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Old Mar 6, 2005, 10:30 PM   #13
Arizona_Steve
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Join Date: Nov 2004
Posts: 33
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Getting the white balance right is critical to good infra-red photography. The D70 can measure and set white balance if pointed at a grey card. For infra-red, this grey card happens to be any expanse of grass in full sunlight. So if your camera can measure white balance, simply put the filter onto the camera and meter off a patch of grass that is illumiated by the sun.

That sepia tone is out-of-camera. The white vegetation is a result of the white balancing above. Some things (such asMrs_Arizona_Steve's hair!) come out blue. I wonder if there is some relationship between the infra-red wavelengths and the colors that are created on my infra-red images.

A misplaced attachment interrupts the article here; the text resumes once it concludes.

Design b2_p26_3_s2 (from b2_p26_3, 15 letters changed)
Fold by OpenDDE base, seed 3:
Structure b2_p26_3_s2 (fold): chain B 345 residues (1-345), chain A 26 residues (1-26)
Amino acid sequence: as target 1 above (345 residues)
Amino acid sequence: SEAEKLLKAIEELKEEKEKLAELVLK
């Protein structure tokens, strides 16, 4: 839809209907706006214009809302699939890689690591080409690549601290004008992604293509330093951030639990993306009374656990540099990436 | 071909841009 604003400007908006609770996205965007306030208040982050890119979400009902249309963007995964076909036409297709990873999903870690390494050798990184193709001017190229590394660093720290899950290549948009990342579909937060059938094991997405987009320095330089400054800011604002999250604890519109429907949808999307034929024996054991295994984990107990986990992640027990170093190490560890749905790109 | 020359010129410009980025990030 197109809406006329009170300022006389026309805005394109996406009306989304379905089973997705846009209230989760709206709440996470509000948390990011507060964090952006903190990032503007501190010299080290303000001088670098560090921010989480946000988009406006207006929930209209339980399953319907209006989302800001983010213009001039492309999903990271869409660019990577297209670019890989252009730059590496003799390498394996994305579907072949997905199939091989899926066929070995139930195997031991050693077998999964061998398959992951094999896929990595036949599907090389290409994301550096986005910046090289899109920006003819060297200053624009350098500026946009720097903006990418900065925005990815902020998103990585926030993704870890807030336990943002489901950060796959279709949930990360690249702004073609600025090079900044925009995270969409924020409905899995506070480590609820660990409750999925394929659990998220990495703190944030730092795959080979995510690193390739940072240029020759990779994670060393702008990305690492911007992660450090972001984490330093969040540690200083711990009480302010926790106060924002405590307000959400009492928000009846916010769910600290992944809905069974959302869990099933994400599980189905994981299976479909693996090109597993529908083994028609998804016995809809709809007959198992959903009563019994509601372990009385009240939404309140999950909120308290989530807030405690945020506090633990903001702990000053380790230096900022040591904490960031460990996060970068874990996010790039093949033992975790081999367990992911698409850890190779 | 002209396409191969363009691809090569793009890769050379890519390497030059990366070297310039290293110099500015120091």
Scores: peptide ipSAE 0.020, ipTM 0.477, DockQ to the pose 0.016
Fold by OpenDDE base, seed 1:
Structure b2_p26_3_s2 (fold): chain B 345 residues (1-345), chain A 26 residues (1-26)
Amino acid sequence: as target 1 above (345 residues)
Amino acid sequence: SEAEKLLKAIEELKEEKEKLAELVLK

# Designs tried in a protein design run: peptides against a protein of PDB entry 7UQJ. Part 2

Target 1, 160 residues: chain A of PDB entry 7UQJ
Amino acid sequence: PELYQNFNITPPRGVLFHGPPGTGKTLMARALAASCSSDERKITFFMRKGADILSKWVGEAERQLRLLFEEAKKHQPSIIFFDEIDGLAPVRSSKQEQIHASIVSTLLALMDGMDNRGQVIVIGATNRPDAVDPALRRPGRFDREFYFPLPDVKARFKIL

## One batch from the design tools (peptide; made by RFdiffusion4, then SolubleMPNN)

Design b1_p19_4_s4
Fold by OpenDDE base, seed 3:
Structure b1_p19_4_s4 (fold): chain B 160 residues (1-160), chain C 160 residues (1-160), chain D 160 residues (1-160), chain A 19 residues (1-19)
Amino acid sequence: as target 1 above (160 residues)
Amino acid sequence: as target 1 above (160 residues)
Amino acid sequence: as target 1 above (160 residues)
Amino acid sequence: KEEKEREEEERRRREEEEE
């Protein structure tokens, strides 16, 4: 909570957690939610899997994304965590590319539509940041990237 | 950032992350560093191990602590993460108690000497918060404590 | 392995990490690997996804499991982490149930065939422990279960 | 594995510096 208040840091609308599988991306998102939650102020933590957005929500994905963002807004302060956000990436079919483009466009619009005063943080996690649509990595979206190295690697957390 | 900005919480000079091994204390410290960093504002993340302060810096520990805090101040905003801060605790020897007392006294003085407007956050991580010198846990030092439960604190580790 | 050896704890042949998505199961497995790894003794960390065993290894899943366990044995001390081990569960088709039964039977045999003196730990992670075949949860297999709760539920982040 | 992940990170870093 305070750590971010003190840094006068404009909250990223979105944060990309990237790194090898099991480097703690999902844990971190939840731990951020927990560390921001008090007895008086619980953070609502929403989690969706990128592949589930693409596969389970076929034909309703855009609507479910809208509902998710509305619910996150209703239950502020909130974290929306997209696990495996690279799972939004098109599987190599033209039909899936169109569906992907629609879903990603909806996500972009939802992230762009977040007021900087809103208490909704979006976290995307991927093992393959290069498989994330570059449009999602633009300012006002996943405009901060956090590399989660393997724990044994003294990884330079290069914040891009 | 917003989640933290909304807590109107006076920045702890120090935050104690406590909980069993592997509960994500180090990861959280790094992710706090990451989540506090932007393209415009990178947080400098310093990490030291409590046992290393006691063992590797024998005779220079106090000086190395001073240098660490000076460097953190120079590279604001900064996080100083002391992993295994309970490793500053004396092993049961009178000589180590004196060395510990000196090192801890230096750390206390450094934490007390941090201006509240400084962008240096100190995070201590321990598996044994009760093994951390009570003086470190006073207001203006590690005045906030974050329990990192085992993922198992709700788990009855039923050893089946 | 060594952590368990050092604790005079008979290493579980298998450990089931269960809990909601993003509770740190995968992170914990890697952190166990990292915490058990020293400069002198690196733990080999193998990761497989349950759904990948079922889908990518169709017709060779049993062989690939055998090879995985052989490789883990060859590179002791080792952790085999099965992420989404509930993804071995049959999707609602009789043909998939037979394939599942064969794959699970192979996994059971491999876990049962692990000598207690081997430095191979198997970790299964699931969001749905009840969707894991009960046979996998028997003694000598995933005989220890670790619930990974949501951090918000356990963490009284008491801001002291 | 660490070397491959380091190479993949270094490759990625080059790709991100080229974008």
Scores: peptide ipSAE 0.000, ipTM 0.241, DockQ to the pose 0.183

DSLRs have infra-red blocking filters of varying effectiveness. Almost all will work with a Hoya R72 or Wratten 89B filter. Both filters are extremely deep red when viewed against a bright light. The Wratten 87C is a far denser filter (completely black), and may not work. Infra-red filters are not cheap, so stick with a less dense filter to start off with.

Hope this is enough to get you started. Looking forward to seeing the results.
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